I credit my love of reading in large part to my parents and my grandmother. I cannot recall a single point in my childhood that either my mother or father turned down a request to read a book. They read to me all the time, and made me want to master the skill myself. After I learned to read, what was once a social activity became very solitary. I am sad to say I was a bit of a snob - while my peers were enjoying the delights of Goosbumps, Animorphs, or Dragonriders of Pern, I was working my way through the works of Austen, Dickens, Hawthorne, and James. Don't get get me wrong, I loved them, but I think i was in serious danger of missing out on something. Enter my grandmother.
My grandmother (pictured left, 1946) is nothing short of phenomenal. At nearly 80, you are just as likely to find her moving flower beds in her yard (no, not the bulbs, the whole bed) or tearing out a wall as you are to find her reading in her living room. She radiates with industrious energy, and she brings that energy to her reading. When she reads, she reads. Anything. Everything. Quickly. And then she wants to talk about it; with anyone. Everyone. When I would visit her in the summers, she, my grandpa and I would all be sprawled on lawn furniture, porch swings, the floor, wherever, reading in the (relative) coolness of the Oklahoma/Arkansas evening.
It was then that she asked me why I liked reading only classics to the exclusion of everything else. Was it that I felt I should be reading only books that had 'worth'? (Well, in part, yes. I told you I was a snob.) For the first time I was forced to articulate why I liked reading the books that I did. We talked for a very long time. It turns out that I like talking about books with other people who have read them. Also, I love character-driven stories. I like getting caught up in the details of a person's life. And I love descriptions of anything. I want to know what the room looks like, what the chair feels like, what the air smells like. Are there flowers? What kinds of birds? Is there trash on the street? Description is my catnip.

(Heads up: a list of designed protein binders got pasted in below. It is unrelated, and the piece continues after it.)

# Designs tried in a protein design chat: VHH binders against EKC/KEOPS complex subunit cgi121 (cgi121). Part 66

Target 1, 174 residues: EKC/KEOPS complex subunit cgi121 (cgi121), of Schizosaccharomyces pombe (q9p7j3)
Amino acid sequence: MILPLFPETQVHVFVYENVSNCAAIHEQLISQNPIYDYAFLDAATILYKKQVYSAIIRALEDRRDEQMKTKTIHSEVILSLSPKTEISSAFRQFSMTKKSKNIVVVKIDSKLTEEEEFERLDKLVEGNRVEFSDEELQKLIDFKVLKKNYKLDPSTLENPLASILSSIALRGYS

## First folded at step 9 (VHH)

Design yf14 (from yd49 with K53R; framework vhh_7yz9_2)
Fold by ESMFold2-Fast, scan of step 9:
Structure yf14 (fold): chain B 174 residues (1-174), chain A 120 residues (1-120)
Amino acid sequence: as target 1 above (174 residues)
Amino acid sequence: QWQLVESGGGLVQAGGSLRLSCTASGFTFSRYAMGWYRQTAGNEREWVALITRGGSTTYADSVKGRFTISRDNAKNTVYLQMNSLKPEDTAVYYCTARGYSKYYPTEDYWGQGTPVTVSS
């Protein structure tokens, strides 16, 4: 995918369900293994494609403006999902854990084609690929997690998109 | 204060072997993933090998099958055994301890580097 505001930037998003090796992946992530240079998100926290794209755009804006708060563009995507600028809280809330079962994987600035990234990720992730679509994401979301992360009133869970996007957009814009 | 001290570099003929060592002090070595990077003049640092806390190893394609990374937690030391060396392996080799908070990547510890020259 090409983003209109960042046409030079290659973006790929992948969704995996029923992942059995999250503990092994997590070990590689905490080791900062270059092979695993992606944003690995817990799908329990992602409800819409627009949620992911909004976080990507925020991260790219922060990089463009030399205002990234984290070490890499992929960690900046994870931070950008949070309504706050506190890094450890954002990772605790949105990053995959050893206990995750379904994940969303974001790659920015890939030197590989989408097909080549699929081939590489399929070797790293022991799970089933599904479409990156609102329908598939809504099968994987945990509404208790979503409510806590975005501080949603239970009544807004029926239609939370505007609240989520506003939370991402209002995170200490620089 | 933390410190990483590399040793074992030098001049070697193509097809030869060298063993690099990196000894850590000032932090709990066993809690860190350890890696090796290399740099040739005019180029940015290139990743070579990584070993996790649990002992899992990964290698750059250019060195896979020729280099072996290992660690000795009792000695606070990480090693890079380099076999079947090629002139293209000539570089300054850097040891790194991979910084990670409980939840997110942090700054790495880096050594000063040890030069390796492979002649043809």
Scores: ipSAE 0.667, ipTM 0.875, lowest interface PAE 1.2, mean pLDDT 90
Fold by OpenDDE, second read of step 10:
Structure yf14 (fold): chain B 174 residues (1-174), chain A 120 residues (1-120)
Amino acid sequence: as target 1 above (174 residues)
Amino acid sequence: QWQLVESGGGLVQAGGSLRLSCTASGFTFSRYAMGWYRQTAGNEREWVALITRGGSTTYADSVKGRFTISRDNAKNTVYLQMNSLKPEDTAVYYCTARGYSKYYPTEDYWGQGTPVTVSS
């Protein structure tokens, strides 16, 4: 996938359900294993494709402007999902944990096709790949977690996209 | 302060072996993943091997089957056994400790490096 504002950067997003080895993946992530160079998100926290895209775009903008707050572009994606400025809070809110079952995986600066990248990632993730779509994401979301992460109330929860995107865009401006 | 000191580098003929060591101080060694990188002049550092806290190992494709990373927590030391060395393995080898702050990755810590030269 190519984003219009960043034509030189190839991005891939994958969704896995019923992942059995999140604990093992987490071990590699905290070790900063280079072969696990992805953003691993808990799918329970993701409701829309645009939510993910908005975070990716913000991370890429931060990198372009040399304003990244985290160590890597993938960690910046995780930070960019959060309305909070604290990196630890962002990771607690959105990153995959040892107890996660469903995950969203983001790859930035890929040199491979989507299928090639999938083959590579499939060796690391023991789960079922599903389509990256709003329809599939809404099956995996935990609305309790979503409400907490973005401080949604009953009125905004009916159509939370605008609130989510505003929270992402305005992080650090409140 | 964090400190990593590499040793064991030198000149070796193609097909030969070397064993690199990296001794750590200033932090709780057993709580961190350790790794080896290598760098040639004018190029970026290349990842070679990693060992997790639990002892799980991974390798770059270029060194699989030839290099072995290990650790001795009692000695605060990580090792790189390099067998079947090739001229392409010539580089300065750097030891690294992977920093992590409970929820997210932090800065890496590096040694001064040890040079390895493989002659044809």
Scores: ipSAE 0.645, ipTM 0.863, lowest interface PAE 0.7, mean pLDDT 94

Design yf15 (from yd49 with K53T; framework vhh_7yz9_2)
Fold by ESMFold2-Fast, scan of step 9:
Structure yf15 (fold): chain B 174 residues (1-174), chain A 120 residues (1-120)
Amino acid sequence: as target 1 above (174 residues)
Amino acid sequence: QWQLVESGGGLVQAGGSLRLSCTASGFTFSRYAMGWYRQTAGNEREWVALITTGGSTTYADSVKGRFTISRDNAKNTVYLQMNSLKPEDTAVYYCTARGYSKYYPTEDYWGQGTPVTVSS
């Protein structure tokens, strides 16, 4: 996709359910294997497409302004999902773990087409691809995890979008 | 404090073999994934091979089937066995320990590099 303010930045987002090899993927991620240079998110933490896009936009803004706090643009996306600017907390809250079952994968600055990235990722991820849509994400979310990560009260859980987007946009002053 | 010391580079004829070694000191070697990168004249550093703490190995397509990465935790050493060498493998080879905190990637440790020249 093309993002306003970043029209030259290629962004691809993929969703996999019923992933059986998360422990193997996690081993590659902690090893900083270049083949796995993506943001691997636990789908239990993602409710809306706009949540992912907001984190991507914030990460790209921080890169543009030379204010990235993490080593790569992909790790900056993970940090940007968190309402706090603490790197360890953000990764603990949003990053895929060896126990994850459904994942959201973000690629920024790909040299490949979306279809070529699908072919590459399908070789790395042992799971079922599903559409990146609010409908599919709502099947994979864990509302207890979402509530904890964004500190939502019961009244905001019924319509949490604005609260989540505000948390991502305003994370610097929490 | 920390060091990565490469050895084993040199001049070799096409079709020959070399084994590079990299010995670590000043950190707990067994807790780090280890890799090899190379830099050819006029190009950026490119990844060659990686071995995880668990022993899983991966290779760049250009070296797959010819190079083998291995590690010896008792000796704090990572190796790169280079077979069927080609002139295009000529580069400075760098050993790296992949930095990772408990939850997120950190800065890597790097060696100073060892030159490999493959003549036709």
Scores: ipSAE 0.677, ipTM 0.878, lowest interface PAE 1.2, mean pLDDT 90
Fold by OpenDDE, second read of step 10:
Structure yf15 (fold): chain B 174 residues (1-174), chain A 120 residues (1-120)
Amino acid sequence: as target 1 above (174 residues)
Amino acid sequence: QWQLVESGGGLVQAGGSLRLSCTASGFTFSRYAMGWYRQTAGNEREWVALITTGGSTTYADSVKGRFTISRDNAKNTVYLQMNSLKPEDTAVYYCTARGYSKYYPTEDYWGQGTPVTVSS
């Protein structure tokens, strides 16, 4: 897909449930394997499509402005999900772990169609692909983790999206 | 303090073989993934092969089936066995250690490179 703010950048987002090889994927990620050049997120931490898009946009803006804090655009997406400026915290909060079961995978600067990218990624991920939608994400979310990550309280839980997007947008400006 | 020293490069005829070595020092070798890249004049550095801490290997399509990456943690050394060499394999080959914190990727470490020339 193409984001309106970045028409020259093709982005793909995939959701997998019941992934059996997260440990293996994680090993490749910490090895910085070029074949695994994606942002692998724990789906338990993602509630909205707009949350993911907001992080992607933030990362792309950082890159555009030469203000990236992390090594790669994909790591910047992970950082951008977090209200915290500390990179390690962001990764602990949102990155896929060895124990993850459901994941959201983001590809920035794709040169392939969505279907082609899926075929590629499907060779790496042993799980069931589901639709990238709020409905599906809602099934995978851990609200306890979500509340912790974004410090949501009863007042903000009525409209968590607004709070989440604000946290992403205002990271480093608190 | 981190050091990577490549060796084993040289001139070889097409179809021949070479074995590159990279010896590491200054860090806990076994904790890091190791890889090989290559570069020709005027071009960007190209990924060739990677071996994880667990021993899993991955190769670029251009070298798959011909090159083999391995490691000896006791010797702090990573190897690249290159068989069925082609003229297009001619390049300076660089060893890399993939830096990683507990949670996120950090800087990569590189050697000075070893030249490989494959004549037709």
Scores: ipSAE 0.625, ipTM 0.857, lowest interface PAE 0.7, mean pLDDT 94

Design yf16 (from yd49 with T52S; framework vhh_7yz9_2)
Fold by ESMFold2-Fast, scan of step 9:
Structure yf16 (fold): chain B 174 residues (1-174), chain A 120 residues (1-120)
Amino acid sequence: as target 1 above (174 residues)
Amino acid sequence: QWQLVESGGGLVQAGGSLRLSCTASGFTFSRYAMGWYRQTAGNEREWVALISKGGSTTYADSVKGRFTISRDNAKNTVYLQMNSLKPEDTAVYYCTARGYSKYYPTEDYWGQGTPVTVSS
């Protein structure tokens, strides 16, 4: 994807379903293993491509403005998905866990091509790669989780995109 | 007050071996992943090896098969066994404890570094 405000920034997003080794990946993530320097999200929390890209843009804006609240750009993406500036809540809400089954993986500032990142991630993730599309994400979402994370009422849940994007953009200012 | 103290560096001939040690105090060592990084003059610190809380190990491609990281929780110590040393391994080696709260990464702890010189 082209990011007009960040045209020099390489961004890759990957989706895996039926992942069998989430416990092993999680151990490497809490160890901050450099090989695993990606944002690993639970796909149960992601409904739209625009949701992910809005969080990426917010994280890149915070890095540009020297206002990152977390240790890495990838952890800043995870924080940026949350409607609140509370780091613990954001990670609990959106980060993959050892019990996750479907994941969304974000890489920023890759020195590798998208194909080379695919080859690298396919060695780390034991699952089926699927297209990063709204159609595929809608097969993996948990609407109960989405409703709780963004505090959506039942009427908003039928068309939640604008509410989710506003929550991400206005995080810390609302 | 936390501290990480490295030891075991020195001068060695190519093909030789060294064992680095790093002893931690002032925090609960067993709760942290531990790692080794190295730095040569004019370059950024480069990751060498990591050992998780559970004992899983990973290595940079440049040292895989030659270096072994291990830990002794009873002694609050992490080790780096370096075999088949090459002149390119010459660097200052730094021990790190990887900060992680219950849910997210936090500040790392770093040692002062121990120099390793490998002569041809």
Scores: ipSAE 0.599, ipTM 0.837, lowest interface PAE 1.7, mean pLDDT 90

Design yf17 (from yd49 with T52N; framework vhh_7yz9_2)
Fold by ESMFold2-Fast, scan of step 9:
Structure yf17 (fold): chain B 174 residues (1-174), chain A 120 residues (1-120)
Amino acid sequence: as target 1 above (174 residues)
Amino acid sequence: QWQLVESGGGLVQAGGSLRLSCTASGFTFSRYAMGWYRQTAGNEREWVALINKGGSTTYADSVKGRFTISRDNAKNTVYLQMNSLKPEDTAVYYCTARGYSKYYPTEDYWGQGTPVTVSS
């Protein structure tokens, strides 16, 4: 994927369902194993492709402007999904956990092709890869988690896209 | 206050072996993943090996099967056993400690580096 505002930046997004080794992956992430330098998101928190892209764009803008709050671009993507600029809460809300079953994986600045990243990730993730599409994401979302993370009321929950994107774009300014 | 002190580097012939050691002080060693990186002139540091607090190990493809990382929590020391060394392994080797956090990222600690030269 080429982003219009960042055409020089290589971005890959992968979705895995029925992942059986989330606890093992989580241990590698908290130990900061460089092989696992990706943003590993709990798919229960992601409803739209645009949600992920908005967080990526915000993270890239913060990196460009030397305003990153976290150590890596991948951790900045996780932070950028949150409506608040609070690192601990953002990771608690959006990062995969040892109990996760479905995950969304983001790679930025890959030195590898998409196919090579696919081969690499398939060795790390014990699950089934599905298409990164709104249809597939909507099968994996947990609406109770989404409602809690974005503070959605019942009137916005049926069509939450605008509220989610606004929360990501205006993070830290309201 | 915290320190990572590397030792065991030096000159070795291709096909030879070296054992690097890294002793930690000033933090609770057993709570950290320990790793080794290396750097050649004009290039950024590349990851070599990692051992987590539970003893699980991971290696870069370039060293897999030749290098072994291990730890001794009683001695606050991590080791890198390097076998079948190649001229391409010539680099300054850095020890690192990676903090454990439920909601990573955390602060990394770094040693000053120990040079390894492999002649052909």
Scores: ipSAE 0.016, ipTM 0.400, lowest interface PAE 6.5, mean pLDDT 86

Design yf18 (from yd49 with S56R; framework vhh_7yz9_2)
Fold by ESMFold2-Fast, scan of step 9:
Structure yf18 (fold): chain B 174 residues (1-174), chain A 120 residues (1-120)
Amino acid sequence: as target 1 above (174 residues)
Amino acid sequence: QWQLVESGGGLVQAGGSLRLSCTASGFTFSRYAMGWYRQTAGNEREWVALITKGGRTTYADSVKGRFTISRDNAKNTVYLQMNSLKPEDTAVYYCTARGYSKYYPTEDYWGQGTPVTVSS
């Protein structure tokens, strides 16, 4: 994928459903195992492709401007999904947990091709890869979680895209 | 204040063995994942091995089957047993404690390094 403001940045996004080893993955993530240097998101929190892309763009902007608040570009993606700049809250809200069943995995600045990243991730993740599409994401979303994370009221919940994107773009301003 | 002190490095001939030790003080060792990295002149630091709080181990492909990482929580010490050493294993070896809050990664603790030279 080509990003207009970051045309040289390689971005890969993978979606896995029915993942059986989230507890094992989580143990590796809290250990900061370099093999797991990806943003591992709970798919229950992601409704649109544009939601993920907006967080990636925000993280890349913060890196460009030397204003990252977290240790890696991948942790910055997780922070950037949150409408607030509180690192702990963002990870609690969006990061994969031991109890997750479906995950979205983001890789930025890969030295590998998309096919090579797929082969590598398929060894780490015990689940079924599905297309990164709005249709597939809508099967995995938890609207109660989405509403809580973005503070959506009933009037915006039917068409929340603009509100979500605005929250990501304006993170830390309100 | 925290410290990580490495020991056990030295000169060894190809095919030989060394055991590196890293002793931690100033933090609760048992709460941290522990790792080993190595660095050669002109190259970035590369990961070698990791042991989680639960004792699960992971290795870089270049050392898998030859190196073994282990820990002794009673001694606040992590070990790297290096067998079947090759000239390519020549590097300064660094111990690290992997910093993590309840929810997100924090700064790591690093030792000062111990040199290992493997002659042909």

A few hours later my grandmother gave me my very first Mary Stewart novel. It was a beat-up 1965 paperback of The Moon-Spinners, and it was love at first read. Mary Stewart is a naturalist, a geographer, and a keen observer of human nature. Yes, she writes romantic suspense novels; but there is so much more than that in them.
Mary Stewart is a world traveler, and it shows. The settings of her novels are brought to life in such a way that it's clear that she was as captivated with the world as she was intent on capturing it. She has taken me to Greece, and France, and Skye. She has taken me to a Lebanon that I can never physically visit; I have seen rare birds and flowers, lost cities and lost customs through her eyes.
Through the years my grandmother and I have worked very hard to collect all of her novels. A yard-sale here, a used and out-of-print bookstore there, a few thrift stores, a library sale and one German train station later and I am only missing three. Some are paperbacks from the 1960s, some are hardbacks from the 1970s, but they all have one thing in common - age and acidic paper. That's right - they are falling apart. That first copy of The Moon-spinners which so stole my heart now lies flat in a stack of flaking pages, wrapped with acid-free tissue paper on a shelf in the driest room of my house. Imagine my sheer joy and surprise, then, when I read Chachic's Book Nook's recent In My Mailbox post.
Look at these beauties!
According to the Mary Stewart Novels Blog, Hodder & Stoughton in the UK will be releasing these lovely new editions in March.
Mary Stewart was my gateway into popular fiction, my permission to read genre fiction. She brought me into the wonderfully varied world of books. She taught me to find the things I loved about the written word in all sorts of genres; to like a book because I find merit in it, not because someone else told me it was there. She wrote a lovely letter to Hodder & Stoughton about her journey as an author on the occasion of this re-release of her books. She ends with,
"Some half century later I am still with my dear Hodder and Stoughton, and can only add that I love the new cover style, and I hope that it will attract a new generation to read my books."
I hope so, too.